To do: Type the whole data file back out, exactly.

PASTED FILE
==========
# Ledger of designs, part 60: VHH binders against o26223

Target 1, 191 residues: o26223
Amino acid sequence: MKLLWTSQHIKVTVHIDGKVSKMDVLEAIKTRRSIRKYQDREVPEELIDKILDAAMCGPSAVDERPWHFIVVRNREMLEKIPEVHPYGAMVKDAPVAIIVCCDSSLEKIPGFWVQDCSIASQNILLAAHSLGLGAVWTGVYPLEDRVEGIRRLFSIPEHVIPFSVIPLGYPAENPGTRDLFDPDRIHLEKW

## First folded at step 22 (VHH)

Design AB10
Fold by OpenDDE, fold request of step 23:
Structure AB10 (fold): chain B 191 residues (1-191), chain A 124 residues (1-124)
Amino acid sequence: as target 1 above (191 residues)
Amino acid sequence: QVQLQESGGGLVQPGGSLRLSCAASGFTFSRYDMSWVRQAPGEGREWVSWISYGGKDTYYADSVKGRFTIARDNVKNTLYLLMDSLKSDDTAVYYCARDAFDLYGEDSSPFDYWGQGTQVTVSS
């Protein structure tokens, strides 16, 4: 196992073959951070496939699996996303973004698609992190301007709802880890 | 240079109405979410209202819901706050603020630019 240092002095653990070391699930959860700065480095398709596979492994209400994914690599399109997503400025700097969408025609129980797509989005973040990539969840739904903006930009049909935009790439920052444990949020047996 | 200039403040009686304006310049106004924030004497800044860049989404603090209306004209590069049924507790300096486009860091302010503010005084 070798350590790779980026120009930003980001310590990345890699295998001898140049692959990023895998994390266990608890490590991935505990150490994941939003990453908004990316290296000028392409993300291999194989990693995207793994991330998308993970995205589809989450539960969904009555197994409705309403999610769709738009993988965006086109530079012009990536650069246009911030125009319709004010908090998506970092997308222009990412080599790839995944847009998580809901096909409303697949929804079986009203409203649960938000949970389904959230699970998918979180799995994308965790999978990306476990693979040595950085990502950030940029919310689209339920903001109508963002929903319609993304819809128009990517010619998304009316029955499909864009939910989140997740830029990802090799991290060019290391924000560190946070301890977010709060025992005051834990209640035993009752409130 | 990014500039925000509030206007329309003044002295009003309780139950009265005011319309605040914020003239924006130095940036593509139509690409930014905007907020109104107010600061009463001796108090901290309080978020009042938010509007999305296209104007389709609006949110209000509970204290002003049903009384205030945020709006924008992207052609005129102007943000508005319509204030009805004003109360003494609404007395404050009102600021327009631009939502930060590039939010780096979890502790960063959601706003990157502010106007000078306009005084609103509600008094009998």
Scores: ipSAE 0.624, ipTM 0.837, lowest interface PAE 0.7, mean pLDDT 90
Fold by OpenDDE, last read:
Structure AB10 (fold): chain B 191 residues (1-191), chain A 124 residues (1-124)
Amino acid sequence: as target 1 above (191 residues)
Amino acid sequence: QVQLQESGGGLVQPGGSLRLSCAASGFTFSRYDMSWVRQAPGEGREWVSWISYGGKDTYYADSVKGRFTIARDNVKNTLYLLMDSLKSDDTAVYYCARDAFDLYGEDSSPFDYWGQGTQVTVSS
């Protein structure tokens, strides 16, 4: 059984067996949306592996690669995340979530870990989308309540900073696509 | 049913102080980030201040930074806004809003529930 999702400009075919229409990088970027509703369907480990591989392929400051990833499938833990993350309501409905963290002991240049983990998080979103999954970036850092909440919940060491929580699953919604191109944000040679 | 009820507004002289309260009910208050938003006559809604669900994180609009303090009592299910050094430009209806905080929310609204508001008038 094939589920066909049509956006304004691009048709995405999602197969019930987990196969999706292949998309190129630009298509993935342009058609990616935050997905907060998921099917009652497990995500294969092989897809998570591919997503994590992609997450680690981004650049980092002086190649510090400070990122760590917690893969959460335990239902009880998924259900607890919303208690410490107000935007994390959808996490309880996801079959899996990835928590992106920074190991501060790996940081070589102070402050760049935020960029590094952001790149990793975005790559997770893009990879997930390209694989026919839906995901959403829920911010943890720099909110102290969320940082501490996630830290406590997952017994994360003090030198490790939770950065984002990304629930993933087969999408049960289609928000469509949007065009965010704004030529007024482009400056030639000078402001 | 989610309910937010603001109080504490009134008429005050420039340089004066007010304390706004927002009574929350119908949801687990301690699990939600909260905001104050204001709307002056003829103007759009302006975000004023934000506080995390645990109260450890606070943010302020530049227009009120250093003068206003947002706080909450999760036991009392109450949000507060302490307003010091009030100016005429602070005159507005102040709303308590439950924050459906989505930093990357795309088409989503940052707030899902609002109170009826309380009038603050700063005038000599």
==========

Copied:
# Ledger of designs, part 60: VHH binders against o26223

Target 1, 191 residues: o26223
Amino acid sequence: MKLLWTSQHIKVTVHIDGKVSKMDVLEAIKTRRSIRKYQDREVPEELIDKILDAAMCGPSAVDERPWHFIVVRNREMLEKIPEVHPYGAMVKDAPVAIIVCCDSSLEKIPGFWVQDCSIASQNILLAAHSLGLGAVWTGVYPLEDRVEGIRRLFSIPEHVIPFSVIPLGYPAENPGTRDLFDPDRIHLEKW

## First folded at step 22 (VHH)

Design AB10
Fold by OpenDDE, fold request of step 23:
Structure AB10 (fold): chain B 191 residues (1-191), chain A 124 residues (1-124)
Amino acid sequence: as target 1 above (191 residues)
Amino acid sequence: QVQLQESGGGLVQPGGSLRLSCAASGFTFSRYDMSWVRQAPGEGREWVSWISYGGKDTYYADSVKGRFTIARDNVKNTLYLLMDSLKSDDTAVYYCARDAFDLYGEDSSPFDYWGQGTQVTVSS
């Protein structure tokens, strides 16, 4: 196992073959951070496939699996996303973004698609992190301007709802880890 | 240079109405979410209202819901706050603020630019 240092002095653990070391699930959860700065480095398709596979492994209400994914690599399109997503400025700097969408025609129980797509989005973040990539969840739904903006930009049909935009790439920052444990949020047996 | 200039403040009686304006310049106004924030004497800044860049989404603090209306004209590069049924507790300096486009860091302010503010005084 070798350590790779980026120009930003980001310590990345890699295998001898140049692959990023895998994390266990608890490590991935505990150490994941939003990453908004990316290296000028392409993300291999194989990693995207793994991330998308993970995205589809989450539960969904009555197994409705309403999610769709738009993988965006086109530079012009990536650069246009911030125009319709004010908090998506970092997308222009990412080599790839995944847009998580809901096909409303697949929804079986009203409203649960938000949970389904959230699970998918979180799995994308965790999978990306476990693979040595950085990502950030940029919310689209339920903001109508963002929903319609993304819809128009990517010619998304009316029955499909864009939910989140997740830029990802090799991290060019290391924000560190946070301890977010709060025992005051834990209640035993009752409130 | 990014500039925000509030206007329309003044002295009003309780139950009265005011319309605040914020003239924006130095940036593509139509690409930014905007907020109104107010600061009463001796108090901290309080978020009042938010509007999305296209104007389709609006949110209000509970204290002003049903009384205030945020709006924008992207052609005129102007943000508005319509204030009805004003109360003494609404007395404050009102600021327009631009939502930060590039939010780096979890502790960063959601706003990157502010106007000078306009005084609103509600008094009998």
Scores: ipSAE 0.624, ipTM 0.837, lowest interface PAE 0.7, mean pLDDT 90
Fold by OpenDDE, last read:
Structure AB10 (fold): chain B 191 residues (1-191), chain A 124 residues (1-124)
Amino acid sequence: as target 1 above (191 residues)
Amino acid sequence: QVQLQESGGGLVQPGGSLRLSCAASGFTFSRYDMSWVRQAPGEGREWVSWISYGGKDTYYADSVKGRFTIARDNVKNTLYLLMDSLKSDDTAVYYCARDAFDLYGEDSSPFDYWGQGTQVTVSS
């Protein structure tokens, strides 16, 4: 059984067996949306592996690669995340979530870990989308309540900073696509 | 049913102080980030201040930074806004809003529930 999702400009075919229409990088970027509703369907480990591989392929400051990833499938833990993350309501409905963290002991240049983990998080979103999954970036850092909440919940060491929580699953919604191109944000040679 | 009820507004002289309260009910208050938003006559809604669900994180609009303090009592299910050094430009209806905080929310609204508001008038 094939589920066909049509956006304004691009048709995405999602197969019930987990196969999706292949998309190129630009298509993935342009058609990616935050997905907060998921099917009652497990995500294969092989897809998570591919997503994590992609997450680690981004650049980092002086190649510090400070990122760590917690893969959460335990239902009880998924259900607890919303208690410490107000935007994390959808996490309880996801079959899996990835928590992106920074190991501060790996940081070589102070402050760049935020960029590094952001790149990793975005790559997770893009990879997930390209694989026919839906995901959403829920911010943890720099909110102290969320940082501490996630830290406590997952017994994360003090030198490790939770950065984002990304629930993933087969999408049960289609928000469509949007065009965010704004030529007024482009400056030639000078402001 | 989610309910937010603001109080504490009134008429005050420039340089004066007010304390706004927002009574929350119908949801687990301690699990939600909260905001104050204001709307002056003829103007759009302006975000004023934000506080995390645990109260450890606070943010302020530049227009009120250093003068206003947002706080909450999760036991009392109450949000507060302490307003010091009030100016005429602070005159507005102040709303308590439950924050459906989505930093990357795309088409989503940052707030899902609002109170009826309380009038603050700063005038000599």